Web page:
Identity hub strategy key to reducing fraud, report says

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As state and local government agencies roll out more online services, keeping up with identity verification and fraud detection practices is a growing concern for IT leaders. However, traditional methods for corroborating identity are increasingly compromised due to continued breaches of personal data and require a broader approach, a Gartner report says.

The report, “2018 Gartner Market Guide for Identity Proofing and Corroboration,” made publicly available recently by LexisNexis Risk Solutions, recognizes the growing risks of fraud from identity theft and the need for smarter approaches to authenticate users.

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Read the full report.

“The lines between online fraud detection, identity proofing, compliance and user authentication use cases are increasingly blurring with regard to the techniques that can be applied to increase trust assurance and better identify malicious or anomalous activity,” the report states.

The report places the practice of identity corroboration at the hub of several inter-related technologies and disciplines needed to assess and assure the trustworthiness of a user’s identity, including identity proofing, user authentication, online fraud detection and compliance.

Altogether, the report defines identity proofing and corroboration as the affirmative and negative signals which yield a net confidence, or level of trust in the identity claim. Affirmative signals include curated credentials, third-party credentials and familiarity signals. Negative signals include anomalies, attack signals and risk signals.

“There are myriad data types and signals that must be corroborated and analyzed in order to achieve a sufficient level of trust in a modern identity proofing and corroboration use case,” the report explains. Already, many organizations in the private sector are turning to providers that can offer identity hub solutions.

The report also lists and assesses 20 vendors that provide various identity hub components. LexisNexis Risk Solutions was cited among the providers as offering the most complete range of tools.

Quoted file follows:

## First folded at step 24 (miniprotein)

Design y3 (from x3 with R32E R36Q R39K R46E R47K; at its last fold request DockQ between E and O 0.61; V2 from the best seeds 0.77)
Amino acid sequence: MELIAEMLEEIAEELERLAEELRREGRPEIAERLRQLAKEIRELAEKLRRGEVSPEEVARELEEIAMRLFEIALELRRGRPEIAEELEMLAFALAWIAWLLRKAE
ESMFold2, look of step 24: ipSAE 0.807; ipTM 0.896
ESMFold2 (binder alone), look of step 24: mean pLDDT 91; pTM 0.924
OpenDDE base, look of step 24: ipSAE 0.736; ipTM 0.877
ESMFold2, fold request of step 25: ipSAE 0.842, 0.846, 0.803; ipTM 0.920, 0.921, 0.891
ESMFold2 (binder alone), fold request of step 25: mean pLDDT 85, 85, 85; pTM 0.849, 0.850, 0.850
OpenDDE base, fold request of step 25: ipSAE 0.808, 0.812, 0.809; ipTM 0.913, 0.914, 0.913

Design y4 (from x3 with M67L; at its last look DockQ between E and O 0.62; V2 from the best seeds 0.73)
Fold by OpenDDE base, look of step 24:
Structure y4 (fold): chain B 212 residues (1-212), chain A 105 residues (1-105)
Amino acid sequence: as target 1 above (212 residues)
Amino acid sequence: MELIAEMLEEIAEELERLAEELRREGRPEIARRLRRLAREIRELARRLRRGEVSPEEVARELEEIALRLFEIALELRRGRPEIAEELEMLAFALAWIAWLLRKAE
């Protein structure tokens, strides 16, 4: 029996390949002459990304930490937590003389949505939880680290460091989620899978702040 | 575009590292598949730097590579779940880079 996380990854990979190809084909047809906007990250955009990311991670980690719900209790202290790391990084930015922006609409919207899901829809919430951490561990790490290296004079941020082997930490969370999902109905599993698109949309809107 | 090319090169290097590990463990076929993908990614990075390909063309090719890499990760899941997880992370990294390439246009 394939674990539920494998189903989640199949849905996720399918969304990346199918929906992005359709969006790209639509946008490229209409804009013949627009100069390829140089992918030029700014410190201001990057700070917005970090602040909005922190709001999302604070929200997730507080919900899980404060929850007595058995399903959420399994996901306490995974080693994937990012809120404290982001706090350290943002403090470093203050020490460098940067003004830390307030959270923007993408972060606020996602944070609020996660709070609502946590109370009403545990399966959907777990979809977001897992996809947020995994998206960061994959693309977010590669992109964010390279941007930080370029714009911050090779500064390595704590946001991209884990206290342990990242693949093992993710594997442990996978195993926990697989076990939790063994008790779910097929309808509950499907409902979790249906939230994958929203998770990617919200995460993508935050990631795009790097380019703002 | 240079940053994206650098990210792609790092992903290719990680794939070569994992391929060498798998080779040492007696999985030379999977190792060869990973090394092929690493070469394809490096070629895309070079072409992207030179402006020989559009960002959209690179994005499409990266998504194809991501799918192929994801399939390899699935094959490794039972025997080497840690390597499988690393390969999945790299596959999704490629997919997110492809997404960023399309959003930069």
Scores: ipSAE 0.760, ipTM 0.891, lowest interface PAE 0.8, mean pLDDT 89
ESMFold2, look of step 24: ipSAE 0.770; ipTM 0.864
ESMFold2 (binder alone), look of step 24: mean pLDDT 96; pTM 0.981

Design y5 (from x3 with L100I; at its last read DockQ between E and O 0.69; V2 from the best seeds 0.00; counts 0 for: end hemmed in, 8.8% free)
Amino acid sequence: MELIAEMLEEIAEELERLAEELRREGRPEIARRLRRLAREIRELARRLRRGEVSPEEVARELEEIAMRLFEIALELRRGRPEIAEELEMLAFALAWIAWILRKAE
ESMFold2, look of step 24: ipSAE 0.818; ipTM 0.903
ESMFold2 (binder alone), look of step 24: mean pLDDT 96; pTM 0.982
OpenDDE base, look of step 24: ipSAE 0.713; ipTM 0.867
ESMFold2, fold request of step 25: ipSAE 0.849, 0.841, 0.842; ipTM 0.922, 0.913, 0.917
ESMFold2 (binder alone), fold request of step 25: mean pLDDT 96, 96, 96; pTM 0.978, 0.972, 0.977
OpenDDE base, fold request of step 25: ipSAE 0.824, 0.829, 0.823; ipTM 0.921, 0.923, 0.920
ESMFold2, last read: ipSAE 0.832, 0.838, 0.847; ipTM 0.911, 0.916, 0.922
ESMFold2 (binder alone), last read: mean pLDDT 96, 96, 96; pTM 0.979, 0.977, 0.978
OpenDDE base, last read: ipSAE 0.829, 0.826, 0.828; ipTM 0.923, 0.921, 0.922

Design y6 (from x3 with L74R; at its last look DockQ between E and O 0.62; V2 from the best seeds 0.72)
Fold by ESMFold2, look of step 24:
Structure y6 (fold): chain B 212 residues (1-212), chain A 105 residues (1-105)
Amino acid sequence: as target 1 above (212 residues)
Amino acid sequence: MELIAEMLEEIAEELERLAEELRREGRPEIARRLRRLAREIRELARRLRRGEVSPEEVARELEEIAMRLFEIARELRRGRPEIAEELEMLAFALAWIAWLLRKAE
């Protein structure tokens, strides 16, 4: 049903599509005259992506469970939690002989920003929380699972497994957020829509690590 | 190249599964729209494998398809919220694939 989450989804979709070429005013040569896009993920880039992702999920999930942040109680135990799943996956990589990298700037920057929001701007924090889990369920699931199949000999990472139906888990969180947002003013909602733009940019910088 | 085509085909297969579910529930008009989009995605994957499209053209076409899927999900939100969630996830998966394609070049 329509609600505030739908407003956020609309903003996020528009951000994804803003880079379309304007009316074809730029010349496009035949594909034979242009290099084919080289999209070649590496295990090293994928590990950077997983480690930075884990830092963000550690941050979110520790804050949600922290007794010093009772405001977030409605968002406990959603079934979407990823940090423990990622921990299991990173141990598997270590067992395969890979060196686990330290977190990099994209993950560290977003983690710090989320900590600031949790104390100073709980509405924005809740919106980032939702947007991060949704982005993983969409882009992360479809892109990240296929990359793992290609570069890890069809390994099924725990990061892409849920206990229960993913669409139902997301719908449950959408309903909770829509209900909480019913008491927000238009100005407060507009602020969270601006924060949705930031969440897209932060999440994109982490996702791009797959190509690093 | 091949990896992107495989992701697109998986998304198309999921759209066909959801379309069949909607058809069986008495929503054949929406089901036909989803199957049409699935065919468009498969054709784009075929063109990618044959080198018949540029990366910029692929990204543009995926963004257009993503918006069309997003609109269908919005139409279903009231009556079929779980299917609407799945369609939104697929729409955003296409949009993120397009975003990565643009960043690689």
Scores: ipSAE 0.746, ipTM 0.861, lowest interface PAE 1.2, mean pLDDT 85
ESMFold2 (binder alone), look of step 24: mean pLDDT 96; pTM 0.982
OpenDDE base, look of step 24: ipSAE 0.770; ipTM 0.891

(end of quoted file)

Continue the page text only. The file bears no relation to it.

Even though government agencies may not require a full suite of identity corroboration capabilities today, the report cautions that sophisticated attacks are moving down-market, and it recommends a strategic plan to incorporate some of these new technologies.

The Gartner report also touches on some best practices for leaders in security and risk management to apply in identity corroboration, such as:

  • Perform an inventory of your current identity proofing methods, and assess the likelihood that the existing methods can be subverted by criminals.
  • Include the cost of poor customer experience when evaluating the business case for new investments for identity proofing use cases.
  • Prioritize the detection of identity-related attacks at all facets of customer interaction, including both online and offline channels.
  • Ensure the identity proofing and substantiation strategy ties into a broader risk management framework encompassing new application assessment, user authentication, fraud detection and prevention, and account management.
  • Evaluate the use of an identity hub to enable the orchestration and testing of multiple solutions as the need arises.

Read the full report for more information on how to reduce the risk of fraud and ensure a high level of trust in user identity.

This article was produced by StateScoop for, and sponsored by, LexisNexis Risk Solutions.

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